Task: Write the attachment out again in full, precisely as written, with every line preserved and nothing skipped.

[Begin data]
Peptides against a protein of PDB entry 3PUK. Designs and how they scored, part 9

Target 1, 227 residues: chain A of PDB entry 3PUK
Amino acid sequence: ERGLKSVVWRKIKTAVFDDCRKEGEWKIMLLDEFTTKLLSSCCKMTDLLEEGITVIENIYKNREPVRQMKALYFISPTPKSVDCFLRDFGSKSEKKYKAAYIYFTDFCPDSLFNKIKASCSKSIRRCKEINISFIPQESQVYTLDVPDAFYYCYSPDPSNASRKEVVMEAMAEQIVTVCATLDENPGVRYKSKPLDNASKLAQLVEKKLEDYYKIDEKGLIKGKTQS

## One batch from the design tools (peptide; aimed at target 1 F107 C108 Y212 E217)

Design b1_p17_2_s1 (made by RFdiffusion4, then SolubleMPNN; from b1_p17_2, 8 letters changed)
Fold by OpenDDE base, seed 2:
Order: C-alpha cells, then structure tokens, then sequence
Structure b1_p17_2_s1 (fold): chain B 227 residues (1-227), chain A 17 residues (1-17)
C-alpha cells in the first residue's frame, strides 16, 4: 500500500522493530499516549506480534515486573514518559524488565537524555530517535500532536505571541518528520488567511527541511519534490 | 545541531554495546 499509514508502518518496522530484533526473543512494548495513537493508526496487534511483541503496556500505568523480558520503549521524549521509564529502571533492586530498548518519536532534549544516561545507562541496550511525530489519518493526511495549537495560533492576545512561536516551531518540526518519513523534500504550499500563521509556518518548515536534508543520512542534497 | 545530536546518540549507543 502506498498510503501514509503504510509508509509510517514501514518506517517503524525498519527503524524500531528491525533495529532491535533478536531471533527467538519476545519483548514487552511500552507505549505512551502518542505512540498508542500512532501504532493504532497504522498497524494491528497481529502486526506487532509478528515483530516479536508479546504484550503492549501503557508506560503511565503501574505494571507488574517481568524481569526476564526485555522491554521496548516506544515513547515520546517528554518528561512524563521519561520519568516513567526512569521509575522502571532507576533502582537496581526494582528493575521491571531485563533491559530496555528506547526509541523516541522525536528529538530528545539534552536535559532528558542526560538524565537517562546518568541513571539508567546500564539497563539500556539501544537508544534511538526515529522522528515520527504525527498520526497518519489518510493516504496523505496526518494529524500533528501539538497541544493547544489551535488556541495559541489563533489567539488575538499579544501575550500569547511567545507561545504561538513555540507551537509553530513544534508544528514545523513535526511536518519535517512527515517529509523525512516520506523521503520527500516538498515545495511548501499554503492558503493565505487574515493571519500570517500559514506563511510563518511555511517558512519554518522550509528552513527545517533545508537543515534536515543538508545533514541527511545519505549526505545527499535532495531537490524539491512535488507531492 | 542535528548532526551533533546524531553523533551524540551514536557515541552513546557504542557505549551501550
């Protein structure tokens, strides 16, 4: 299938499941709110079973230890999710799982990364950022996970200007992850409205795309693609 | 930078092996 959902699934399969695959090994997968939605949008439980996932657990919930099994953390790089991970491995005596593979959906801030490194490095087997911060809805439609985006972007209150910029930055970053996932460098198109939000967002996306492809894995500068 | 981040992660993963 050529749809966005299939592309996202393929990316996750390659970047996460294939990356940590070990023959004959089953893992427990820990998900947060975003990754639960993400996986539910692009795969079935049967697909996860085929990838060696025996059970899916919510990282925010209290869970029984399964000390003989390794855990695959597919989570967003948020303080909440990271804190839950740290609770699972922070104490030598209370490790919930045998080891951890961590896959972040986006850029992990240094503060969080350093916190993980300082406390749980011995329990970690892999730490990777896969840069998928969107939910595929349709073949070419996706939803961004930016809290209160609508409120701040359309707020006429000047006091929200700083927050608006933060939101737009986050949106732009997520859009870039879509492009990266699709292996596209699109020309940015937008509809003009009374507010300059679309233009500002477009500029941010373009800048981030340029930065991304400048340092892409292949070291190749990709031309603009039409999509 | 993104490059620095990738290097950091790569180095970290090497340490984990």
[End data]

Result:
Peptides against a protein of PDB entry 3PUK. Designs and how they scored, part 9

Target 1, 227 residues: chain A of PDB entry 3PUK
Amino acid sequence: ERGLKSVVWRKIKTAVFDDCRKEGEWKIMLLDEFTTKLLSSCCKMTDLLEEGITVIENIYKNREPVRQMKALYFISPTPKSVDCFLRDFGSKSEKKYKAAYIYFTDFCPDSLFNKIKASCSKSIRRCKEINISFIPQESQVYTLDVPDAFYYCYSPDPSNASRKEVVMEAMAEQIVTVCATLDENPGVRYKSKPLDNASKLAQLVEKKLEDYYKIDEKGLIKGKTQS

## One batch from the design tools (peptide; aimed at target 1 F107 C108 Y212 E217)

Design b1_p17_2_s1 (made by RFdiffusion4, then SolubleMPNN; from b1_p17_2, 8 letters changed)
Fold by OpenDDE base, seed 2:
Order: C-alpha cells, then structure tokens, then sequence
Structure b1_p17_2_s1 (fold): chain B 227 residues (1-227), chain A 17 residues (1-17)
C-alpha cells in the first residue's frame, strides 16, 4: 500500500522493530499516549506480534515486573514518559524488565537524555530517535500532536505571541518528520488567511527541511519534490 | 545541531554495546 499509514508502518518496522530484533526473543512494548495513537493508526496487534511483541503496556500505568523480558520503549521524549521509564529502571533492586530498548518519536532534549544516561545507562541496550511525530489519518493526511495549537495560533492576545512561536516551531518540526518519513523534500504550499500563521509556518518548515536534508543520512542534497 | 545530536546518540549507543 502506498498510503501514509503504510509508509509510517514501514518506517517503524525498519527503524524500531528491525533495529532491535533478536531471533527467538519476545519483548514487552511500552507505549505512551502518542505512540498508542500512532501504532493504532497504522498497524494491528497481529502486526506487532509478528515483530516479536508479546504484550503492549501503557508506560503511565503501574505494571507488574517481568524481569526476564526485555522491554521496548516506544515513547515520546517528554518528561512524563521519561520519568516513567526512569521509575522502571532507576533502582537496581526494582528493575521491571531485563533491559530496555528506547526509541523516541522525536528529538530528545539534552536535559532528558542526560538524565537517562546518568541513571539508567546500564539497563539500556539501544537508544534511538526515529522522528515520527504525527498520526497518519489518510493516504496523505496526518494529524500533528501539538497541544493547544489551535488556541495559541489563533489567539488575538499579544501575550500569547511567545507561545504561538513555540507551537509553530513544534508544528514545523513535526511536518519535517512527515517529509523525512516520506523521503520527500516538498515545495511548501499554503492558503493565505487574515493571519500570517500559514506563511510563518511555511517558512519554518522550509528552513527545517533545508537543515534536515543538508545533514541527511545519505549526505545527499535532495531537490524539491512535488507531492 | 542535528548532526551533533546524531553523533551524540551514536557515541552513546557504542557505549551501550
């Protein structure tokens, strides 16, 4: 299938499941709110079973230890999710799982990364950022996970200007992850409205795309693609 | 930078092996 959902699934399969695959090994997968939605949008439980996932657990919930099994953390790089991970491995005596593979959906801030490194490095087997911060809805439609985006972007209150910029930055970053996932460098198109939000967002996306492809894995500068 | 981040992660993963 050529749809966005299939592309996202393929990316996750390659970047996460294939990356940590070990023959004959089953893992427990820990998900947060975003990754639960993400996986539910692009795969079935049967697909996860085929990838060696025996059970899916919510990282925010209290869970029984399964000390003989390794855990695959597919989570967003948020303080909440990271804190839950740290609770699972922070104490030598209370490790919930045998080891951890961590896959972040986006850029992990240094503060969080350093916190993980300082406390749980011995329990970690892999730490990777896969840069998928969107939910595929349709073949070419996706939803961004930016809290209160609508409120701040359309707020006429000047006091929200700083927050608006933060939101737009986050949106732009997520859009870039879509492009990266699709292996596209699109020309940015937008509809003009009374507010300059679309233009500002477009500029941010373009800048981030340029930065991304400048340092892409292949070291190749990709031309603009039409999509 | 993104490059620095990738290097950091790569180095970290090497340490984990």